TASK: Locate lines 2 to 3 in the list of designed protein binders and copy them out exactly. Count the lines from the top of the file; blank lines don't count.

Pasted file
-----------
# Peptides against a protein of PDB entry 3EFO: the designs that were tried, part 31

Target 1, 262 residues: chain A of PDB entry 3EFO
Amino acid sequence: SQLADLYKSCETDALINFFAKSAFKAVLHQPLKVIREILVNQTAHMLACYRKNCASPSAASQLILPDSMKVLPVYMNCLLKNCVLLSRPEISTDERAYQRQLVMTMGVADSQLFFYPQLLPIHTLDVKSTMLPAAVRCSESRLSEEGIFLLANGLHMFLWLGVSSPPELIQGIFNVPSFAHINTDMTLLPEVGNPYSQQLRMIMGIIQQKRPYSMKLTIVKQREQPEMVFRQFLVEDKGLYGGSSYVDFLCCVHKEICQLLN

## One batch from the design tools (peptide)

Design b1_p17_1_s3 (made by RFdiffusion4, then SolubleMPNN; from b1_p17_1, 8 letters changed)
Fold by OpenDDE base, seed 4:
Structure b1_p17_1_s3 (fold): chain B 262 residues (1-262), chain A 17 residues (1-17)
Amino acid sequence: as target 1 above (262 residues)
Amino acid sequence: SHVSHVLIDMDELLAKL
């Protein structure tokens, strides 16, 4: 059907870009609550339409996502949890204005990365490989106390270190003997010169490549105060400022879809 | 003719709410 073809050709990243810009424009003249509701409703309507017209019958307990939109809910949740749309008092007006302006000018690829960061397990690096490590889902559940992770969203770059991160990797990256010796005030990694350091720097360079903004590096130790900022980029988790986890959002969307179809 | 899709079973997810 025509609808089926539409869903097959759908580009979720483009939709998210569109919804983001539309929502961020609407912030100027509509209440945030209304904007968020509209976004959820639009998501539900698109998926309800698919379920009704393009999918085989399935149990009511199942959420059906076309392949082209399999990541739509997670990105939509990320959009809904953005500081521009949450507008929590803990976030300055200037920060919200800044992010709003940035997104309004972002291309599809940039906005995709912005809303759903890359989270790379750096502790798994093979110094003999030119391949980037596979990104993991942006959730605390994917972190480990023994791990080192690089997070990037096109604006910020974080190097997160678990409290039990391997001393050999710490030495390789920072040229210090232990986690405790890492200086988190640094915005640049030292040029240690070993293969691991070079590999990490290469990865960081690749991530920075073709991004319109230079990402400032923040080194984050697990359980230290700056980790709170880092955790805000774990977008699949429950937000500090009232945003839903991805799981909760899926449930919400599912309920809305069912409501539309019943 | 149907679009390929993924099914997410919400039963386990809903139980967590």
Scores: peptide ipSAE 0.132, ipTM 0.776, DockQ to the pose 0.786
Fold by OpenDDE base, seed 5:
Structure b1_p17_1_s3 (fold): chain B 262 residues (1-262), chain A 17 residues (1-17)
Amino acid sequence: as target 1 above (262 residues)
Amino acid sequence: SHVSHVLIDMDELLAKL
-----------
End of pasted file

Target 1, 262 residues: chain A of PDB entry 3EFO
Amino acid sequence: SQLADLYKSCETDALINFFAKSAFKAVLHQPLKVIREILVNQTAHMLACYRKNCASPSAASQLILPDSMKVLPVYMNCLLKNCVLLSRPEISTDERAYQRQLVMTMGVADSQLFFYPQLLPIHTLDVKSTMLPAAVRCSESRLSEEGIFLLANGLHMFLWLGVSSPPELIQGIFNVPSFAHINTDMTLLPEVGNPYSQQLRMIMGIIQQKRPYSMKLTIVKQREQPEMVFRQFLVEDKGLYGGSSYVDFLCCVHKEICQLLN